Steve Jobs, Oprah Winfrey, and Michael Jordan didn’t need government to stack the deck so they could succeed on a grand scale.

And that’s what Sen. Mike Lee (R–Utah) wants Americans to remember as he challenges policymakers to put an end to decades of Washington-based corporate cronyism under Democrats and Republicans—beginning this year with the U.S. Export-Import Bank.

In a major address this afternoon at The Heritage Foundation, Lee said a firm “anti-cronyist” stance is key to a conservative reform agenda designed to vanquish “a large and growing Opportunity Deficit.”

Lee identified one immediate target in a campaign to crush cronyism: the Export-Import Bank, the charter of which expires Sept.  30.

The fight against reauthorizing the Ex-Im Bank is probably the most important and winnable anti-cronyist effort conservatives can take up this year,” he said.

The 80-year-old bank helps foreign companies and countries—including China and Russia—purchase goods from American companies. Interestingly, Lee noted, “more than three-quarters of Ex-Im’s billions of dollars in loan guarantees go to just three corporations that are perfectly capable of securing private financing anywhere in the world.”

Photo: Steven Purcell

Photo: Steven Purcell

The problem isn’t too much money in politics but “too much politics in the economy,” Lee said.

“Cronyism simultaneously corrupts our economy and our government, turning both against the American people,” he warned. “It forces American families who ‘work hard and play by the rules’ to prop up, bail out, and subsidize elite special interests that don’t. It therefore represents a uniquely malignant threat to American exceptionalism.”

On the Ex-Im Bank and many other fronts, the Utah Republican said, conservatives must confront the political establishment with the need to “restore equal opportunity to the top of our society, too: to root out cronyist privilege from the law, and from our party, to re-empower the American people, and restore fairness, dynamism, and growth to our economy.” He added:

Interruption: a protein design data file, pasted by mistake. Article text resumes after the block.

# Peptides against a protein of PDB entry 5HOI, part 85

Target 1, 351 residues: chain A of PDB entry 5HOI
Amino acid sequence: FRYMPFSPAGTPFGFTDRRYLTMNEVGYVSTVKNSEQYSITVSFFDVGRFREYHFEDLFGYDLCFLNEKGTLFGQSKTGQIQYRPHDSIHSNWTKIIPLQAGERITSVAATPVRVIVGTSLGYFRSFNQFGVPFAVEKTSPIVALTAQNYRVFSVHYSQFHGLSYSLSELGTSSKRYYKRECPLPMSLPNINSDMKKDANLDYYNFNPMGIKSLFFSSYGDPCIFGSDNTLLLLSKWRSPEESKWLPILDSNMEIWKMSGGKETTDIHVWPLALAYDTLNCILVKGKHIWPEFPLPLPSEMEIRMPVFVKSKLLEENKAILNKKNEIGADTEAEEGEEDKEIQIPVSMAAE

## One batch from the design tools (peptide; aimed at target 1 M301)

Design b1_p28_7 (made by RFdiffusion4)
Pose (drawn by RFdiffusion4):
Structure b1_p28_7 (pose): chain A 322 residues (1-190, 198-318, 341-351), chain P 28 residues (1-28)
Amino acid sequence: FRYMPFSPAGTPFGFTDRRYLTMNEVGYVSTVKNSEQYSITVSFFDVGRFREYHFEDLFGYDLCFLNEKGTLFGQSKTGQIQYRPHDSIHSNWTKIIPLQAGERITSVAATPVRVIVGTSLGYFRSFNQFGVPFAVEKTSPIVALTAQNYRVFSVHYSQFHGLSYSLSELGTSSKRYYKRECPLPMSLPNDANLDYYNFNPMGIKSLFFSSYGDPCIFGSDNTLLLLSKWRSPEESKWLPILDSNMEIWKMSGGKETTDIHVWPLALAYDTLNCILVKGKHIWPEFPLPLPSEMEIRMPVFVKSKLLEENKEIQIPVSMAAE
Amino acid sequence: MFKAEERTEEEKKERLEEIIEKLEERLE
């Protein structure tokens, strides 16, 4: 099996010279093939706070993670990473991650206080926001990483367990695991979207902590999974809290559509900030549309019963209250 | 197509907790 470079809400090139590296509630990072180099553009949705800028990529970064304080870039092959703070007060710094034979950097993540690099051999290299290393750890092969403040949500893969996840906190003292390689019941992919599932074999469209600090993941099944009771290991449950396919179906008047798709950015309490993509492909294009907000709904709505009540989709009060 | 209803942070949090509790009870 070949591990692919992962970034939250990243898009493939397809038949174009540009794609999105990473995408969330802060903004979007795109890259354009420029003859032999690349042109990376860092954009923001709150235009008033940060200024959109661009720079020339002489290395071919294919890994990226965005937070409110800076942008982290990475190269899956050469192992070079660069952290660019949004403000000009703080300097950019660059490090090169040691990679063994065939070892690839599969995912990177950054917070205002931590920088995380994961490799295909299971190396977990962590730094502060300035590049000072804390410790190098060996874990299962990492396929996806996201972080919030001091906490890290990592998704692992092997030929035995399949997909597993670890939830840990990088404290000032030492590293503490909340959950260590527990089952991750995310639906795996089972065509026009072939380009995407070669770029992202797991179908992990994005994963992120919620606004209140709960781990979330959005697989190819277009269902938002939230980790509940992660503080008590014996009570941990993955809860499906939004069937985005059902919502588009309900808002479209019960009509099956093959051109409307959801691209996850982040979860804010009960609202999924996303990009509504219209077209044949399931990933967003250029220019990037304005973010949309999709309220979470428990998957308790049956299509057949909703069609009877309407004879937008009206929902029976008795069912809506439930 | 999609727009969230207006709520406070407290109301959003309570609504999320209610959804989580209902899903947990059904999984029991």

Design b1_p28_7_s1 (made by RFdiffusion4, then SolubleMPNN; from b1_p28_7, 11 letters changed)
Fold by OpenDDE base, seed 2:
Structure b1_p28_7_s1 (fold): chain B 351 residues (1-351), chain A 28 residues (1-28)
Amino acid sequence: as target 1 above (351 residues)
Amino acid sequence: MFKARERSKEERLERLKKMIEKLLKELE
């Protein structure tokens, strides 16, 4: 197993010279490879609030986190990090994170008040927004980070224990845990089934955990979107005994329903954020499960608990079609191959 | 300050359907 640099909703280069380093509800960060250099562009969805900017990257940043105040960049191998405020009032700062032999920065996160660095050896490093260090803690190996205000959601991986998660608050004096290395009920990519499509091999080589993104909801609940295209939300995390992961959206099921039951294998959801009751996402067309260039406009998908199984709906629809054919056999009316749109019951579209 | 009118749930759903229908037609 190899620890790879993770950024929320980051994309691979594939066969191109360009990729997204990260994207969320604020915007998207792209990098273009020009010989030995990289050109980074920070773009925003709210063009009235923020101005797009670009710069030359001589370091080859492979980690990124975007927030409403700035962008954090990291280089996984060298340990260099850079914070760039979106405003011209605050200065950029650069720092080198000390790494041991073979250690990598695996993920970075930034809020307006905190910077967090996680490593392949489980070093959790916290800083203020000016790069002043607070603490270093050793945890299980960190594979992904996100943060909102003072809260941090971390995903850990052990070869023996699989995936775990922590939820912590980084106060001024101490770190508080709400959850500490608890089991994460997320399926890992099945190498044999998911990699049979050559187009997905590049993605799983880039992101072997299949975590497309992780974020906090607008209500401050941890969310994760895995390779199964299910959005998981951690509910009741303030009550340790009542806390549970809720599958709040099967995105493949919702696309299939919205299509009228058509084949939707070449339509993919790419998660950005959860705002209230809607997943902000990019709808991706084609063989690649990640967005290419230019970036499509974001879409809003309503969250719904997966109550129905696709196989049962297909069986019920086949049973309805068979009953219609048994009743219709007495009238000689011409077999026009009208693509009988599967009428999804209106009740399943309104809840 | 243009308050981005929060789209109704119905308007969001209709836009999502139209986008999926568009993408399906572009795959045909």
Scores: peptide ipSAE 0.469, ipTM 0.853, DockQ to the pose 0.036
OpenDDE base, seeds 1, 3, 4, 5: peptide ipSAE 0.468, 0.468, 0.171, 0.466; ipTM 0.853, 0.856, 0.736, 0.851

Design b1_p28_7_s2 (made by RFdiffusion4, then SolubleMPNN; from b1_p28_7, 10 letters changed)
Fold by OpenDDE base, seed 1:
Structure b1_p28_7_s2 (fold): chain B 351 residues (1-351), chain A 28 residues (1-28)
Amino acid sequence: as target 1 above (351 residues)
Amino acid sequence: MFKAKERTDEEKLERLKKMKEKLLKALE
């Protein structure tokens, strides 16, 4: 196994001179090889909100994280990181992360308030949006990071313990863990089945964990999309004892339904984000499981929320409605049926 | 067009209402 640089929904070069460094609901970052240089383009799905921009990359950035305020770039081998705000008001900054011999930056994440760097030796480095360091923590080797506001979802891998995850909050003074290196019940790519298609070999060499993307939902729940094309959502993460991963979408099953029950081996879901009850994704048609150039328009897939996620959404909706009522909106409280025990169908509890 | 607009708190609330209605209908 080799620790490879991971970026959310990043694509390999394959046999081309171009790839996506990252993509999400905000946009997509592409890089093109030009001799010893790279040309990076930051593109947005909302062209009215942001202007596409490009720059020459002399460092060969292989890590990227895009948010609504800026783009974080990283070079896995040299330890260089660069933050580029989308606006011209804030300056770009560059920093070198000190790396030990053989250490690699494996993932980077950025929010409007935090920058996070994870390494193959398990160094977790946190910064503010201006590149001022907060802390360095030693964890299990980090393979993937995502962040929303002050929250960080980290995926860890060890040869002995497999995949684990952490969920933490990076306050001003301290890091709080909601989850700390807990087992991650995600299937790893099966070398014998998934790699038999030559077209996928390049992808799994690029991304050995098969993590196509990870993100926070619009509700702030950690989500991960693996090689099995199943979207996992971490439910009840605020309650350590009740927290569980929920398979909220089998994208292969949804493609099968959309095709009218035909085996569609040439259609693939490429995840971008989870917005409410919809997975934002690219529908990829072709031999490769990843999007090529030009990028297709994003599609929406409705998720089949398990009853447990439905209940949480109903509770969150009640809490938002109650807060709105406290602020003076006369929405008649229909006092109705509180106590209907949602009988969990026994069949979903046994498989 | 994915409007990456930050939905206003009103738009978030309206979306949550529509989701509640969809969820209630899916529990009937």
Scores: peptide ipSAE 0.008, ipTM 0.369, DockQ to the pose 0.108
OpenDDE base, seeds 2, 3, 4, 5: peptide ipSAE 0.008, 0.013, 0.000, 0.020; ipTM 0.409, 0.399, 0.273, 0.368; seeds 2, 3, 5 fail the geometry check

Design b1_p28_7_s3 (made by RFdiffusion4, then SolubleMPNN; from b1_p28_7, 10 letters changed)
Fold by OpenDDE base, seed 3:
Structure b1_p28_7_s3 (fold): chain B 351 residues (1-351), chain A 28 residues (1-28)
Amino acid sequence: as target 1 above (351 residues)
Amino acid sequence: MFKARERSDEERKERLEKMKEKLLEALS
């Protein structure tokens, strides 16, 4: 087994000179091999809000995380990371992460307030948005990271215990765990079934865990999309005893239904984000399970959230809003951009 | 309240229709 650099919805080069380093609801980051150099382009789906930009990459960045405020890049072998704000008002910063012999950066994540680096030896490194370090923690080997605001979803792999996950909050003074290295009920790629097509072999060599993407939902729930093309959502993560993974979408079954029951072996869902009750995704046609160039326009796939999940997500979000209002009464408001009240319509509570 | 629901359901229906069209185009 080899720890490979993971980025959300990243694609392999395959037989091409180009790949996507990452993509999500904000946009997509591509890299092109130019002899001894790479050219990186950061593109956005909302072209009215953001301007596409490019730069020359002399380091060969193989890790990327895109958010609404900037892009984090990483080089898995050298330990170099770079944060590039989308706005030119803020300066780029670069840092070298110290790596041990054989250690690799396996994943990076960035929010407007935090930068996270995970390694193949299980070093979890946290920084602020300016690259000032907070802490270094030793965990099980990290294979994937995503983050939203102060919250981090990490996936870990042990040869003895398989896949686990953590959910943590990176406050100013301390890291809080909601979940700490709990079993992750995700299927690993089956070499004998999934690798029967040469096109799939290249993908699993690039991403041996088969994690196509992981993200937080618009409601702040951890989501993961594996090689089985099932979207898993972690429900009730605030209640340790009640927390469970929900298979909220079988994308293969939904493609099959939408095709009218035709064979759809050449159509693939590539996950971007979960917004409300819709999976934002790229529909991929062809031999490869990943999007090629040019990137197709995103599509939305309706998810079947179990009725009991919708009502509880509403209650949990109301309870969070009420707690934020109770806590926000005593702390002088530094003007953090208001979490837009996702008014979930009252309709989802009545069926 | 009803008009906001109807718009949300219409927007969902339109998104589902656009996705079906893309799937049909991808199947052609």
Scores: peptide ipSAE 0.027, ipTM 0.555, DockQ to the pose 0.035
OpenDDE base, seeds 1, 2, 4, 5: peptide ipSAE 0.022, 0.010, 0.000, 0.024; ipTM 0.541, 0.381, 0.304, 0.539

Free enterprise works – morally and materially – because it aligns the interests of the individual and society.  …Steve Jobs didn’t succeed by rigging the computer industry – he figured out how to make technology accessible and helpful to ordinary people. Oprah Winfrey didn’t try to bury other talk-show hosts in red tape – she spent decades perfecting her own show, informing and inspiring millions of viewers. Michael Jordan never mandated us to watch him play basketball – he just played so well that we wanted to.

Cronyism, Lee said, betrays the many to reward a relative few:

The more power government amasses, the more privileges are bestowed on the government’s friends, the more businesses invest in influence instead of innovation, the more advantages accrue to the biggest special interests with the most to spend on politics and the most to lose from fair competition.

Conservatives ought to reject the idea of making the way smoother for special-interest friends.

It’s progressives who slice the country into politically assigned subgroups, manipulating cooperative citizens into selfish special interests. It’s big government that divides us – picking ‘friends’  and ‘enemies.’  Freedom unites us.

>>> Read the Speech: Opportunity, Cronyism and Conservative Reform

Lee peppered his speech with references to dozens of conservative reform ideas—complete with generous shout-outs to proponents ranging from Reps. Dave Camp (R–Mich.) and Jeb Hensarling (R–Texas) to Sen. Marco Rubio (R–Fla.) and Rep. Paul Ryan (R–Wisc.) .

He concluded with a helpful history lesson from the years leading up to the Revolutionary War:

People sometimes forget that the British policies that lit the fuse of the American Revolution did not merely oppress the colonists. Indeed, the Tea Act of 1773 actually lowered taxes. The problem was, it only lowered taxes for one corporation, the politically connected East India Company, giving it an unfair, artificial advantage over smaller, local American competitors.

That is why the tea went into the harbor.

In many ways, it was a fight for equal opportunity against special-interest privilege that made our nation.

>>> Watch the Speech at (to be posted within 24 hours)

This story was produced by The Foundry’s news team. Nothing here should be construed as necessarily reflecting the views of The Heritage Foundation.